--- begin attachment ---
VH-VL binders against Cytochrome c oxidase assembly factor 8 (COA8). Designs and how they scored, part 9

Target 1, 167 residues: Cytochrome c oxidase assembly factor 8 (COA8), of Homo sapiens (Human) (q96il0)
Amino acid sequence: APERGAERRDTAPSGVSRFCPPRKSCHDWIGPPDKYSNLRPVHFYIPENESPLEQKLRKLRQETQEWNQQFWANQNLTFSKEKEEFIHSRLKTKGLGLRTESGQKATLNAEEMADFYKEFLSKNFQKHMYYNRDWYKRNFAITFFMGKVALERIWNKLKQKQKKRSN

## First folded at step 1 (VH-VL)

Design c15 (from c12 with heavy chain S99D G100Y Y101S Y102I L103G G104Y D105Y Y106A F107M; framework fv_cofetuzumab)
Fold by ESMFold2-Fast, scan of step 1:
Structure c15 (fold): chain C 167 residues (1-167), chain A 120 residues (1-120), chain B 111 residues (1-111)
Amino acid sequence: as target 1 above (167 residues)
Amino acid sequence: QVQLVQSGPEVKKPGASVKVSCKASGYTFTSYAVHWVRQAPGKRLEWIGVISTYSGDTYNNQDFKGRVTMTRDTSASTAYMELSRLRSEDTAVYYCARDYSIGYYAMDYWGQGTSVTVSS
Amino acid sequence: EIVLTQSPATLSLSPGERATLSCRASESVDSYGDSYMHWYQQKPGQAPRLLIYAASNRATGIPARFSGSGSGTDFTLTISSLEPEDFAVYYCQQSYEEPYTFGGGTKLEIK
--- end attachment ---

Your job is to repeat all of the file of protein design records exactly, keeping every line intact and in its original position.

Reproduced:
VH-VL binders against Cytochrome c oxidase assembly factor 8 (COA8). Designs and how they scored, part 9

Target 1, 167 residues: Cytochrome c oxidase assembly factor 8 (COA8), of Homo sapiens (Human) (q96il0)
Amino acid sequence: APERGAERRDTAPSGVSRFCPPRKSCHDWIGPPDKYSNLRPVHFYIPENESPLEQKLRKLRQETQEWNQQFWANQNLTFSKEKEEFIHSRLKTKGLGLRTESGQKATLNAEEMADFYKEFLSKNFQKHMYYNRDWYKRNFAITFFMGKVALERIWNKLKQKQKKRSN

## First folded at step 1 (VH-VL)

Design c15 (from c12 with heavy chain S99D G100Y Y101S Y102I L103G G104Y D105Y Y106A F107M; framework fv_cofetuzumab)
Fold by ESMFold2-Fast, scan of step 1:
Structure c15 (fold): chain C 167 residues (1-167), chain A 120 residues (1-120), chain B 111 residues (1-111)
Amino acid sequence: as target 1 above (167 residues)
Amino acid sequence: QVQLVQSGPEVKKPGASVKVSCKASGYTFTSYAVHWVRQAPGKRLEWIGVISTYSGDTYNNQDFKGRVTMTRDTSASTAYMELSRLRSEDTAVYYCARDYSIGYYAMDYWGQGTSVTVSS
Amino acid sequence: EIVLTQSPATLSLSPGERATLSCRASESVDSYGDSYMHWYQQKPGQAPRLLIYAASNRATGIPARFSGSGSGTDFTLTISSLEPEDFAVYYCQQSYEEPYTFGGGTKLEIK